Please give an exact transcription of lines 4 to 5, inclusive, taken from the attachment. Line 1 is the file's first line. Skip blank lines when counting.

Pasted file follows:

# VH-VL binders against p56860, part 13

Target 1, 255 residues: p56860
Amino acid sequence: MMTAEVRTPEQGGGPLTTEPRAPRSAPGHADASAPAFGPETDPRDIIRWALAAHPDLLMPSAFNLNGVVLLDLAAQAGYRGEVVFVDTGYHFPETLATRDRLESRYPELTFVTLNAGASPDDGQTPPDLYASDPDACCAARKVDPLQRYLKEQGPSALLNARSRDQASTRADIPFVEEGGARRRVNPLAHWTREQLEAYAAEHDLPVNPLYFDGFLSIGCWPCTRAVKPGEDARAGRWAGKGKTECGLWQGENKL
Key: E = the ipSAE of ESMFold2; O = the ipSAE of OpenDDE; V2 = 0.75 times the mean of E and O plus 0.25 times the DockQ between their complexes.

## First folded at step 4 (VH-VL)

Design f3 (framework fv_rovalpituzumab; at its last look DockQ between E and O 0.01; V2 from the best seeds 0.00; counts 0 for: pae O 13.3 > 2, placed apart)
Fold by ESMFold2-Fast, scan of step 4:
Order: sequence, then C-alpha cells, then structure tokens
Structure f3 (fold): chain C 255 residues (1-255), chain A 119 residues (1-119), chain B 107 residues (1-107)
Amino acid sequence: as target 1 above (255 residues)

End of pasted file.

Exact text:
Key: E = the ipSAE of ESMFold2; O = the ipSAE of OpenDDE; V2 = 0.75 times the mean of E and O plus 0.25 times the DockQ between their complexes.

## First folded at step 4 (VH-VL)